OSLO (Reuters) – Offshore drilling rig operators are facing a cash crunch as oil firms hold back work and the shakeout will put vessels and possibly some operators out of business, Claus Hemmingsen, chief executive of Maersk Drilling, said.
Rig firms are already delaying or cancelling vessel orders and some may have to merge while smaller, more speculative operators may struggle to refinance their debt, Hemmingsen told Reuters in an interview on Thursday.
More than 1000 Muslims formed a human shield around Oslo’s synagogue on Saturday, offering symbolic protection for the city’s Jewish community and condemning an attack on a synagogue in neighboring Denmark last weekend.
TOKAJ, Hungary (Reuters) – Dubbed the “king of wines, the wine of kings” by Louis XV of France, Hungary’s Tokaji wine is undergoing a makeover as the region hopes to regain fame lost in decades of mismanagement.
Known for its exquisite sweet tipple, the eastern Hungarian wine region is clamping down on poor quality produce and establishing new standards as it tries to lure back high-end customers to arguably the best dessert wine in the world.
TOKAJ, Hungary, Feb 20 (Reuters) – Dubbed the “king of
wines, the wine of kings” by Louis XV of France, Hungary’s
Tokaji wine is undergoing a makeover as the region hopes to
regain fame lost in decades of mismanagement.
Known for its exquisite sweet tipple, the eastern Hungarian
wine region is clamping down on poor quality produce and
establishing new standards as it tries to lure back high-end
customers to arguably the best dessert wine in the world.
OSLO, Feb 19 (Reuters) – The global oil service industry
will have to cut more jobs and idle more rigs following the
slump in crude prices and companies must reshape their business
models to get a grip on costs, the CEO of U.S. firm FMC
Technologies said on Thursday.
One of the world’s biggest subsea equipment suppliers, FMC
Tech expects the U.S. shale sector to take the brunt of
the next round of cost cuts and sees large West African
deepwater projects and developments in the North Sea and Brazil
as most vulnerable to delay or cancellation, John Gremp said.
COPENHAGEN (Reuters) – Danish authorities had a Copenhagen gunman in their sights even before his attacks on Saturday but did not consider him a threat, police said on Tuesday, even as reports emerged that he had served time in prison with a Muslim radical.
The gunman, reported in Danish media to be Omar Abdel Hamid El-Hussein, was known for violence and gang activity, and served time in jail for stabbing a man. But intelligence services concluded there was no risk of an attack even as prison officials raised the alarm that his behaviour was changing.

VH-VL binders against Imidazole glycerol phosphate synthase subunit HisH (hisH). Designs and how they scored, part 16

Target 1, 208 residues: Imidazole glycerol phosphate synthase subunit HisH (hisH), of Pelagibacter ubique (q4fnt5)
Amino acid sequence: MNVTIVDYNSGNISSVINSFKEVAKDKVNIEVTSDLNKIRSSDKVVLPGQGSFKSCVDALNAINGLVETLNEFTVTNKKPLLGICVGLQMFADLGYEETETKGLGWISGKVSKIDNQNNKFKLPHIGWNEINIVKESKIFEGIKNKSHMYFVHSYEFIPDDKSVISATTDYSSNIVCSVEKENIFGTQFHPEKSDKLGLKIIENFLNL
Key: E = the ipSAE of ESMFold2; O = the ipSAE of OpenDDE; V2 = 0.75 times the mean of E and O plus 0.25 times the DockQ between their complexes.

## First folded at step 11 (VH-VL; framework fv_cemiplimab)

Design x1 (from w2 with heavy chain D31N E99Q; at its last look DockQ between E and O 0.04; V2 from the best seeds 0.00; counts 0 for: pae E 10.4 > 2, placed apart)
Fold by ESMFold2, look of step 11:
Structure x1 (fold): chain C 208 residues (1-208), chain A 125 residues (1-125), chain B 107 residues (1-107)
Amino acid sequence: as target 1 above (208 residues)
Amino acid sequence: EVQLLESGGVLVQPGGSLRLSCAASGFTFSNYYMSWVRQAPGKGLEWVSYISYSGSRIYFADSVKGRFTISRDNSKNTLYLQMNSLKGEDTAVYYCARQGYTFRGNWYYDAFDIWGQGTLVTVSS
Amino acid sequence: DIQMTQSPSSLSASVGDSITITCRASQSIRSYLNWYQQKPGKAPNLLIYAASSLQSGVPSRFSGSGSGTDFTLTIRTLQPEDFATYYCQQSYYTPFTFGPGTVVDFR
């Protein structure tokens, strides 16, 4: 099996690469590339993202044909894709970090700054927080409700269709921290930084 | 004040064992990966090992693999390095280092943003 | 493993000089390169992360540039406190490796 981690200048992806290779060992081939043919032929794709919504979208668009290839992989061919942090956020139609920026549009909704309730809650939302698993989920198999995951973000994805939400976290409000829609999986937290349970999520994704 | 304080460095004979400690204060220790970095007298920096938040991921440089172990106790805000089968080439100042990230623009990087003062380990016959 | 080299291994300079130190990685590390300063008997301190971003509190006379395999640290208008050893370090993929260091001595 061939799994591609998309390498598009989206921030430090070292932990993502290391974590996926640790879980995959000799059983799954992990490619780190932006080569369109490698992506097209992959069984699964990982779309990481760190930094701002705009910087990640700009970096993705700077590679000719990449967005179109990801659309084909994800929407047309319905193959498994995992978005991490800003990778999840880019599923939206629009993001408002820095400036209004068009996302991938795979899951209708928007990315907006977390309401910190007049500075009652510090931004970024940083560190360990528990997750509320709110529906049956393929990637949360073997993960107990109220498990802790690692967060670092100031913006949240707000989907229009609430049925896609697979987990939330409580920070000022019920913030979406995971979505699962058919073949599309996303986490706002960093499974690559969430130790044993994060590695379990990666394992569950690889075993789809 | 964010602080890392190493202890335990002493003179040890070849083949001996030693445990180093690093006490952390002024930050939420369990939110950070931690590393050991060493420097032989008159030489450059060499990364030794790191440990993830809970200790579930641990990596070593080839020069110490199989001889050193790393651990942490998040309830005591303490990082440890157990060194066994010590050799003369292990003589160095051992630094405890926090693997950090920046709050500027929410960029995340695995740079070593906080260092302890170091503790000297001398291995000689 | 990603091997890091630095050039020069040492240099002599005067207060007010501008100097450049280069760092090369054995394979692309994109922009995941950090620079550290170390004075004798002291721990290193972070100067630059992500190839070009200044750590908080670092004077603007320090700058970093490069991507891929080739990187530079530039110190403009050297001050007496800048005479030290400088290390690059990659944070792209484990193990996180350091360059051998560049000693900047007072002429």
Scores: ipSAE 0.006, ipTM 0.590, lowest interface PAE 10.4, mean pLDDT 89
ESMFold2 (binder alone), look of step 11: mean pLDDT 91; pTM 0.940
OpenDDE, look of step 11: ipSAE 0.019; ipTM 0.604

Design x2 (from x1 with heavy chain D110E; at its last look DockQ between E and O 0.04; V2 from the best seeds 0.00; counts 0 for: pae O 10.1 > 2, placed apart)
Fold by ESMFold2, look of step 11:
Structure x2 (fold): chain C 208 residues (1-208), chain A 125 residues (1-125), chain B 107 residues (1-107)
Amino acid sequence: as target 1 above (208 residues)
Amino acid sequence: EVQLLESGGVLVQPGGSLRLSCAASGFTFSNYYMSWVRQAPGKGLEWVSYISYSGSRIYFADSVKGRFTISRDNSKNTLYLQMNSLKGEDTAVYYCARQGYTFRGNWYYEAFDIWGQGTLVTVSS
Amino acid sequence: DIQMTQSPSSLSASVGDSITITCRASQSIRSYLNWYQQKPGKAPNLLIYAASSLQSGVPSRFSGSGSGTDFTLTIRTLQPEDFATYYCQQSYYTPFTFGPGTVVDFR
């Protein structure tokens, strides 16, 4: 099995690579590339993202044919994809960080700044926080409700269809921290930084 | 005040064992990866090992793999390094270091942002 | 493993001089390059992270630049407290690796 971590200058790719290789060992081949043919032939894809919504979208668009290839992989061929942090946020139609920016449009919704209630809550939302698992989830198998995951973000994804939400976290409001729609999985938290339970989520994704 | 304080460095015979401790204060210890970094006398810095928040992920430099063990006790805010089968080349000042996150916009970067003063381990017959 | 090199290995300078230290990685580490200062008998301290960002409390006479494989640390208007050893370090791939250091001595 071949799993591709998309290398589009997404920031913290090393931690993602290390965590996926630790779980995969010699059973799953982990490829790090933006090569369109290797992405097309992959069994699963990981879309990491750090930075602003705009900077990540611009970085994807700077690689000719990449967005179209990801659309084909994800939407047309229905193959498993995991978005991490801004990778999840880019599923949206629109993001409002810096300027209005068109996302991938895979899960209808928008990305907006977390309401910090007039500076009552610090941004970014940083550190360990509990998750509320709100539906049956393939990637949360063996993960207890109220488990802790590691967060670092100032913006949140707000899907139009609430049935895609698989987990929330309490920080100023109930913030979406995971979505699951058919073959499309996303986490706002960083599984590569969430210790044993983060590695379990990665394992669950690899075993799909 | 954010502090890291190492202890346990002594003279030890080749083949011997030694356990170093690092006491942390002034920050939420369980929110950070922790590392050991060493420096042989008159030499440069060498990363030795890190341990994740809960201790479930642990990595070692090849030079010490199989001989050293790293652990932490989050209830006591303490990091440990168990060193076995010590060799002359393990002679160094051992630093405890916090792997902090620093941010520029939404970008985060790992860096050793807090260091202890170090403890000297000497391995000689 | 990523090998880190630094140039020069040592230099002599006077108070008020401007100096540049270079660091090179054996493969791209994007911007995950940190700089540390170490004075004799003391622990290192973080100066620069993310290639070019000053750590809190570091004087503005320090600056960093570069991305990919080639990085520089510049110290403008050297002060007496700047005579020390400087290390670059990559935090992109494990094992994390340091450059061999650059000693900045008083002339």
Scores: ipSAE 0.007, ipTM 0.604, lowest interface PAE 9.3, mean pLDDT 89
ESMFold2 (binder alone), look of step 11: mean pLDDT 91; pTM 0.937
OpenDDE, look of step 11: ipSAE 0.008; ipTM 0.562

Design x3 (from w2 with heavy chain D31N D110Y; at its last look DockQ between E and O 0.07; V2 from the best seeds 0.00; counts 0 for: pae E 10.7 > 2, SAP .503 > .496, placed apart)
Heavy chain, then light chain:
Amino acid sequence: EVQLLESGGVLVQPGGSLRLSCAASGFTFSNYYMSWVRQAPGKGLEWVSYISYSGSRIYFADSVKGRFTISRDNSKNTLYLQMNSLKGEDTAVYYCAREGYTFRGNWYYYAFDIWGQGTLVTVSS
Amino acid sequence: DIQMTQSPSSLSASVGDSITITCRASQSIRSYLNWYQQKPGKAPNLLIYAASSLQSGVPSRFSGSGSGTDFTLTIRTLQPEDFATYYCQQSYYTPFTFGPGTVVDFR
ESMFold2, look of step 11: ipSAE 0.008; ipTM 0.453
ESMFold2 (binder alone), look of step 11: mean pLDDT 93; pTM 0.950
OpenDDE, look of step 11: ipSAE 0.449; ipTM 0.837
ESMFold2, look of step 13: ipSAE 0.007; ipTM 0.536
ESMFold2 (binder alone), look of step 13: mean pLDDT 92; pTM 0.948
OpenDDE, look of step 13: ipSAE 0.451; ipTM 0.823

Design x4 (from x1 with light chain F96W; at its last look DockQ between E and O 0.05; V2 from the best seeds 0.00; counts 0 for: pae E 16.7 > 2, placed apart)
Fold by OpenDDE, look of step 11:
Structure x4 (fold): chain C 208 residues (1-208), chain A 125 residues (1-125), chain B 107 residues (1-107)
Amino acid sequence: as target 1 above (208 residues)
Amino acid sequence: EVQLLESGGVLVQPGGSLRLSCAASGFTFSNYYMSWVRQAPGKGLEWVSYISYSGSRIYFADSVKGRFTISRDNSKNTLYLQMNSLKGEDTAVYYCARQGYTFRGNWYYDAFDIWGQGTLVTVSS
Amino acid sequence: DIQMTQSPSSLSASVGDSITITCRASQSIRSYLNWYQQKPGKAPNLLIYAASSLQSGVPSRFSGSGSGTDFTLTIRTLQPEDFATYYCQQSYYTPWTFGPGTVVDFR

COPENHAGEN/PARIS (Reuters) – Prime Minister Benjamin Netanyahu’s calls for Jews to move to Israel after attacks in Paris and Copenhagen may strike a chord with thousands of French Jews but will likely fall on deaf ears in Denmark.
While French Jews are moving to Israel at an unprecedented rate, Danish Jews embrace their country.
OSLO, Feb 13 (Reuters) – Norway’s Statoil is moving ahead
with plans to develop a giant $29 billion oil field, Europe’s
costliest offshore energy project, expecting to produce some of
the world’s cheapest oil that will be profitable even after the
recent price crash.
Statoil said on Friday it would start the Johan
Sverdrup field in the North Sea by 2019 and expected to produce
up to 3 billion barrels of oil equivalents (boe) over 50 years,
giving Norway’s fading oil industry a second life.
OSLO, Feb 12 (Reuters) – Norway’s wealth fund, the world’s
largest, faces diminishing returns due to low bond yields and
should reduce its fixed income portfolio in favour of real
assets, its central bank governor said on Thursday.
The $860 billion fund, built up from oil and gas income, is
now worth twice as much as Norway’s non-oil gross domestic
product. But measured in relation to the economy, its size has
probably peaked, years earlier than expected, as oil income
falls and budget spending increases.
LONDON, Feb 6 (Reuters) – Norwegian oil major Statoil
vowed to protect dividend payments and said it was
braced for a long period of depressed crude prices as it set out
plans on Friday to slash costs and cut investments.
With oil prices falling by more than half since June, oil
companies from BP to Chevron have been slashing
costs, delaying or cancelling projects and reducing shareholder
returns to save cash.